BEACH HOUSE ACCOMMODATION - VENUS BAY, VICTORIA
Wombats are short-legged, muscular quadrupedal marsupials native to Australia and are about 1 m (40 in) in length, with small, stubby tails. All are members of the family Vombatidae. They are adaptable and habitat tolerant, and are found in forested, mountainous, and heathland areas of south-eastern Australia, including Tasmania, as well as an isolated patch of about 300 ha (740 acres) in Epping Forest National Park in central Queensland.
Wombats dig extensive burrow systems with their rodent-like front teeth and powerful claws. One distinctive adaptation of wombats is their backwards pouch. The advantage of a backwards-facing pouch is that when digging, the wombat does not gather soil in its pouch over its young. Although mainly crepuscular and nocturnal, wombats also venture out to feed on cool or overcast days. They are not commonly seen, but leave ample evidence of their passage, treating fences as minor inconveniences to be gone through or under, and leaving distinctive cubic faeces.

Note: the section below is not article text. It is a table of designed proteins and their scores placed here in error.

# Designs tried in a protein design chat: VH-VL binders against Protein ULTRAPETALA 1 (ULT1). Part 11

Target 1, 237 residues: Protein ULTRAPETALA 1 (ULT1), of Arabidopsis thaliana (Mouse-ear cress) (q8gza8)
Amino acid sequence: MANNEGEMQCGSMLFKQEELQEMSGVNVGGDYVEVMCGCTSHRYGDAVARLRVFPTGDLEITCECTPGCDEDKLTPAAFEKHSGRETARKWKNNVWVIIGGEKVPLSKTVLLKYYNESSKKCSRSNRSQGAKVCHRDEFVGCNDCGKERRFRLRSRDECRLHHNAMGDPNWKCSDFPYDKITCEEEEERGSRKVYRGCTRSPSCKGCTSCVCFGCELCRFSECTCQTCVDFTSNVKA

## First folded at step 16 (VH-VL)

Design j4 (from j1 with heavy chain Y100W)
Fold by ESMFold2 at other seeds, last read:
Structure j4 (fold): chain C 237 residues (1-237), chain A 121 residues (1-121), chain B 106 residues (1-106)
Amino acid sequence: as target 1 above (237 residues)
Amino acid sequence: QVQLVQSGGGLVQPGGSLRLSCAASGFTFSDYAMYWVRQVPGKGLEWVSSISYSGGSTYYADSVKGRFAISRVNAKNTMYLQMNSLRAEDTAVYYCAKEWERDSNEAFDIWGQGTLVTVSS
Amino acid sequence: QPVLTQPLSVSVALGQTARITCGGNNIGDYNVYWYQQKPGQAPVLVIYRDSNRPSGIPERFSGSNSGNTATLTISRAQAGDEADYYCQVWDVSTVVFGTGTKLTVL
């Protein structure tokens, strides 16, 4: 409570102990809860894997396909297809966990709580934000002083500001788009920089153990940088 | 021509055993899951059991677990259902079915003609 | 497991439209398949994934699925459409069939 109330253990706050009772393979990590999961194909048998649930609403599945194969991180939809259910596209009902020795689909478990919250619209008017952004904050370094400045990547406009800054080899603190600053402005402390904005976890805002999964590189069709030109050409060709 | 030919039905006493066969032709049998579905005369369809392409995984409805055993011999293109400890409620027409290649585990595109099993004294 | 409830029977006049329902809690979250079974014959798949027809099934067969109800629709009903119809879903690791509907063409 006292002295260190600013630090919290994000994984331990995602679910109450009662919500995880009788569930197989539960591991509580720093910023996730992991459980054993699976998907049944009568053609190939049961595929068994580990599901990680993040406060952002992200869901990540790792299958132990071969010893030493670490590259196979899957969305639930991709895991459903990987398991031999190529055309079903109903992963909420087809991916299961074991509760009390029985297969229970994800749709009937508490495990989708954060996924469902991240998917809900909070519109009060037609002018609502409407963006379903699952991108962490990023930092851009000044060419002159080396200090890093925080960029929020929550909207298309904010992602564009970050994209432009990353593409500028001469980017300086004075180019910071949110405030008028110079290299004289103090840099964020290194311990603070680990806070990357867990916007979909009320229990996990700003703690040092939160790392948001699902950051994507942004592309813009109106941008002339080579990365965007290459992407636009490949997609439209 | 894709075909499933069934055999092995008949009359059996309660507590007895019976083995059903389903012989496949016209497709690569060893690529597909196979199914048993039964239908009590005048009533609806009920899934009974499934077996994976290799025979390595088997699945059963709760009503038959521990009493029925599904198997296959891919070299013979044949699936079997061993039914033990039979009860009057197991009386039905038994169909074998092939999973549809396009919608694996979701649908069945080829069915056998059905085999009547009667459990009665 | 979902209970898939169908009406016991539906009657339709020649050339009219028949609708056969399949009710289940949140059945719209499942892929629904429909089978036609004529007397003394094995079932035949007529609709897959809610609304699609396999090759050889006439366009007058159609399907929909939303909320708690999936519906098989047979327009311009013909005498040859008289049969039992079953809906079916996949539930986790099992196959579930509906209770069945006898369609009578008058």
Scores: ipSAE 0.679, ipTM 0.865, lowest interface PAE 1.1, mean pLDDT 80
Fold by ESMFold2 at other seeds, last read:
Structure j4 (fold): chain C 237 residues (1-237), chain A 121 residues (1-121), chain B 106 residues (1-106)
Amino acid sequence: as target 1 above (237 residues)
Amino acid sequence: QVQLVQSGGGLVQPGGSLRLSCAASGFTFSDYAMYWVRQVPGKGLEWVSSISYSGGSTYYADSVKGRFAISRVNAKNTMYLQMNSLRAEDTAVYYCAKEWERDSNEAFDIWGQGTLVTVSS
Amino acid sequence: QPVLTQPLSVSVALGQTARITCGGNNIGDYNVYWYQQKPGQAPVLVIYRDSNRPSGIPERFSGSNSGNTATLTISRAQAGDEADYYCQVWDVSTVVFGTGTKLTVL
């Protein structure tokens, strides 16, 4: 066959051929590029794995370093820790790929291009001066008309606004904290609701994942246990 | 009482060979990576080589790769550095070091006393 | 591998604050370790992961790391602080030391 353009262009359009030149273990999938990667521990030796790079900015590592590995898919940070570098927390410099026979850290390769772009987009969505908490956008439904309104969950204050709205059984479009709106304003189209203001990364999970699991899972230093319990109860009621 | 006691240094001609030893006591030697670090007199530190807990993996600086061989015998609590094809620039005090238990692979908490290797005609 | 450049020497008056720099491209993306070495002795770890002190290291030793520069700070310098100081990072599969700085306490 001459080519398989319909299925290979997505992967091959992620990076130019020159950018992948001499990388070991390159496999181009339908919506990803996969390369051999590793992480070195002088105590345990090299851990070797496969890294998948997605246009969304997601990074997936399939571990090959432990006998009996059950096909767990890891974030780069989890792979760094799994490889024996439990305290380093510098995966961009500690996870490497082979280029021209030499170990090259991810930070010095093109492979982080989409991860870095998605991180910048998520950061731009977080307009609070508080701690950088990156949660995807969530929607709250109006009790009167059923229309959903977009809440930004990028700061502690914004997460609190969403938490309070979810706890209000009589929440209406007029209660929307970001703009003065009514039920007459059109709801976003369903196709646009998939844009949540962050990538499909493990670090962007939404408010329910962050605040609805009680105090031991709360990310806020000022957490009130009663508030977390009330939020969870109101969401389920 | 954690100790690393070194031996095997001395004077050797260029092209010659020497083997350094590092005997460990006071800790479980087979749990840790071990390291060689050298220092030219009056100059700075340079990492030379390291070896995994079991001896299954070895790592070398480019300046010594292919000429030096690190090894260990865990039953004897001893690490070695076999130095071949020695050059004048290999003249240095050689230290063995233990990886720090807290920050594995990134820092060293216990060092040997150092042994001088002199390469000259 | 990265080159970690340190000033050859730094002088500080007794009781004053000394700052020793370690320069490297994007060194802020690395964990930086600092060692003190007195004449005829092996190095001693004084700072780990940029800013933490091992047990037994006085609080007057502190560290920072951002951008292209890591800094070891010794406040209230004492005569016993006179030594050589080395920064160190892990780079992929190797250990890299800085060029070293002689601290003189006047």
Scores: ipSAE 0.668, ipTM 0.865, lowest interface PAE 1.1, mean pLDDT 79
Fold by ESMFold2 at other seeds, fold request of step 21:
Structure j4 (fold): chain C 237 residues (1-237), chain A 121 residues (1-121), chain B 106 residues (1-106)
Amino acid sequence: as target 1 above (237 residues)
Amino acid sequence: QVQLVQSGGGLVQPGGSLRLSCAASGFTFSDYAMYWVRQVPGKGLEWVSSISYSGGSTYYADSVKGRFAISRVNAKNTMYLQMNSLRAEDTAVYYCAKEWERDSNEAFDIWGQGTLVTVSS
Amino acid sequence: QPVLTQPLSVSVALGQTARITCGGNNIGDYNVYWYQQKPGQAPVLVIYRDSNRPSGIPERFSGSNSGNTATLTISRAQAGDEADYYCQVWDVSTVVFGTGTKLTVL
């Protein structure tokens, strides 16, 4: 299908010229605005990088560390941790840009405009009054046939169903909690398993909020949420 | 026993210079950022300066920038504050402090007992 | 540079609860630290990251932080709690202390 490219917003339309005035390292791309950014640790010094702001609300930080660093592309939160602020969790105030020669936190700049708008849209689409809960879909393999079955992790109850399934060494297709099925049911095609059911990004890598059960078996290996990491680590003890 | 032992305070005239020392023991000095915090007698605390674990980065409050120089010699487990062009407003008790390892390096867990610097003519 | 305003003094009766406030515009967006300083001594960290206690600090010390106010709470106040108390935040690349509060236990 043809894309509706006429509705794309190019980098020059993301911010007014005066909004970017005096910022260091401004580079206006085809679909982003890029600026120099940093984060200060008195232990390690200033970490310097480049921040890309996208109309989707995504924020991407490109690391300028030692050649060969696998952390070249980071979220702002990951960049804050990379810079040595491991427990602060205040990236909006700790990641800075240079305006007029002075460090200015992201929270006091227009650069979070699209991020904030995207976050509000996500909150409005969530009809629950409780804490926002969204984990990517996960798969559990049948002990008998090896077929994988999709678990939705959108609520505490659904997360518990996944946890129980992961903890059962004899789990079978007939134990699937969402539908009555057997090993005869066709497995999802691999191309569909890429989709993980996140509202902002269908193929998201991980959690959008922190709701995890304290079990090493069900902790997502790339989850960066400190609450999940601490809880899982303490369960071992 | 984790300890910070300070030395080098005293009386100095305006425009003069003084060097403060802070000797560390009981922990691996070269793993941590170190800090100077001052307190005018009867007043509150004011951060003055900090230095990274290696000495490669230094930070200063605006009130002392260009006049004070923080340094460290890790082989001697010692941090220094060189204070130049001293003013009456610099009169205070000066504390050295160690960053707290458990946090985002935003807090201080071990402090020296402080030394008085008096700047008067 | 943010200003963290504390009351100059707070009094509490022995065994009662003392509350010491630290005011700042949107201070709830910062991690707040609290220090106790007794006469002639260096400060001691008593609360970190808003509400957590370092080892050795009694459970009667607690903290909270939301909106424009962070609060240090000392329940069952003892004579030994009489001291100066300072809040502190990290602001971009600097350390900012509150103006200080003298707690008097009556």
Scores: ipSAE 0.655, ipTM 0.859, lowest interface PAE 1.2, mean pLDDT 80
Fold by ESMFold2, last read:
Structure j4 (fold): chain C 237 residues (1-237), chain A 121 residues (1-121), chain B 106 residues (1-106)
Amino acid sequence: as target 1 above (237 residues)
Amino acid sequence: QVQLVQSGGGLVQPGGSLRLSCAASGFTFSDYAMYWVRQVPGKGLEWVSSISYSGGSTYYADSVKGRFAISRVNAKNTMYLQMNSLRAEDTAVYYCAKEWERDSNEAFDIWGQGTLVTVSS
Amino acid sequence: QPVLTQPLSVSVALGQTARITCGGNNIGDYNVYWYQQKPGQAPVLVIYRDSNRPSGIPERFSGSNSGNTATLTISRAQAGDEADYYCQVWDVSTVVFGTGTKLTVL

Wombats are herbivores; their diets consist mostly of grasses, sedges, herbs, bark, and roots. Their incisor teeth somewhat resemble those of the placental rodents (rats, mice, etc.), being adapted for gnawing tough vegetation. Like many other herbivorous mammals, they have a large diastema between their incisors and the cheek teeth, which are relatively simple. The dental formula of wombats is 188.8.131.52.0.1.4 × 2 = 24.
Wombats' fur can vary from a sandy colour to brown, or from grey to black. All three known extant species average around a metre in length and weigh between 20 and 35 kg (44 and 77 lb).
Female wombats give birth to a single young in the spring, after a gestation period, which like all marsupials can vary, in the case of the wombat: 20–21 days. They have well-developed pouches, which the young leave after about six to seven months. Wombats are weaned after 15 months, and are sexually mature at 18 months.
A group of wombats is known as a wisdom.